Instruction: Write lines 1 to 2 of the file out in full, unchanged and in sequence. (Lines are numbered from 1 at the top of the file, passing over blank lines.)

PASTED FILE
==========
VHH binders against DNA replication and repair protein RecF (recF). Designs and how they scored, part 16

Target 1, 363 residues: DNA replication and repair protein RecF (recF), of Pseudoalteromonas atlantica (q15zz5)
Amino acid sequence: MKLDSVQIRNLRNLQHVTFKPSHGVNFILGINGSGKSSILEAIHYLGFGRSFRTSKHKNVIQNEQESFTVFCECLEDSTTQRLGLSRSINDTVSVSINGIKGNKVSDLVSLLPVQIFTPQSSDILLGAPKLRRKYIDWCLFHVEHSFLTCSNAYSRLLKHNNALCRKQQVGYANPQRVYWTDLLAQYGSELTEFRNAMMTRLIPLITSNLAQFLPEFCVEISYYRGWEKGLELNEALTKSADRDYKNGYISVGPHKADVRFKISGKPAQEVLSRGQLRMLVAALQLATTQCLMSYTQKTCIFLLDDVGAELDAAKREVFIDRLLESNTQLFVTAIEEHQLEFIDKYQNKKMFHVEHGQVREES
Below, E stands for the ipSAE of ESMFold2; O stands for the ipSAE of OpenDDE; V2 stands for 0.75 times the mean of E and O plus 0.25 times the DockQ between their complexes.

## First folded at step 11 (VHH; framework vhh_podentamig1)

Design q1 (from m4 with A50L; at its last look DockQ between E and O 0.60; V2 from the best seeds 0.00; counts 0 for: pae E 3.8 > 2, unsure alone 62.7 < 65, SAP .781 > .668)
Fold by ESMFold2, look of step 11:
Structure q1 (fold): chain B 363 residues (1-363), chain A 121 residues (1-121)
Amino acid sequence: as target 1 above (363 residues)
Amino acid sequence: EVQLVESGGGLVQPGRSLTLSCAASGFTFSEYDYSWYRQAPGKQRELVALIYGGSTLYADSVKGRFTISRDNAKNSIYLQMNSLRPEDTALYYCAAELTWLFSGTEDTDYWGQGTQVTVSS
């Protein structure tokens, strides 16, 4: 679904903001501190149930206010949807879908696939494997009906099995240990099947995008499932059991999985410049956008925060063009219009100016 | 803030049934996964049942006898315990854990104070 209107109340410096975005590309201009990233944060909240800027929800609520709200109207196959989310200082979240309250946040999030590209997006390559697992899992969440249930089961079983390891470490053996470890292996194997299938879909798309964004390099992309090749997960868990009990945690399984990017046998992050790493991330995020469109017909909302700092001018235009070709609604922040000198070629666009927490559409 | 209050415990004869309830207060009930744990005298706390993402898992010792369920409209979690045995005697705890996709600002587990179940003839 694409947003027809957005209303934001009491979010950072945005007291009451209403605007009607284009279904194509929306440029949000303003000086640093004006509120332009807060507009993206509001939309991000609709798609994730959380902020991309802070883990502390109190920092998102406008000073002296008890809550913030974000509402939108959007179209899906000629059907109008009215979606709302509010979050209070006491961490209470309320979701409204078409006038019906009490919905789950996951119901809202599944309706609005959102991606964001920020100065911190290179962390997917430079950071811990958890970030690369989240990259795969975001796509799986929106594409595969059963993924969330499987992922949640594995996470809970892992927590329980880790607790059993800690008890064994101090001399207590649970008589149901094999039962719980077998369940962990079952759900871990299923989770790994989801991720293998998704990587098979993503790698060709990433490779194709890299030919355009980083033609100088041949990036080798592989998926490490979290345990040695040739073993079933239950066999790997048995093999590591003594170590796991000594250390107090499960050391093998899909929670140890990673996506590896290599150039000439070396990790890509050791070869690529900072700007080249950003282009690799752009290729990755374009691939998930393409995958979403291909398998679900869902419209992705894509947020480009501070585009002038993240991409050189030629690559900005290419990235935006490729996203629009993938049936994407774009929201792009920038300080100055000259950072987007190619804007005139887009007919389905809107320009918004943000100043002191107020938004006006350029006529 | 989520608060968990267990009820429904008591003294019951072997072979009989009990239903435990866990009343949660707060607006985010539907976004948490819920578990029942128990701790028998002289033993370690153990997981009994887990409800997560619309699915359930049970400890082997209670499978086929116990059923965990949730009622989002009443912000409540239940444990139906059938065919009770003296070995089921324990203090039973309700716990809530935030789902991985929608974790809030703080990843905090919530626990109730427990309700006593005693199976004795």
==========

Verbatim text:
VHH binders against DNA replication and repair protein RecF (recF). Designs and how they scored, part 16

Target 1, 363 residues: DNA replication and repair protein RecF (recF), of Pseudoalteromonas atlantica (q15zz5)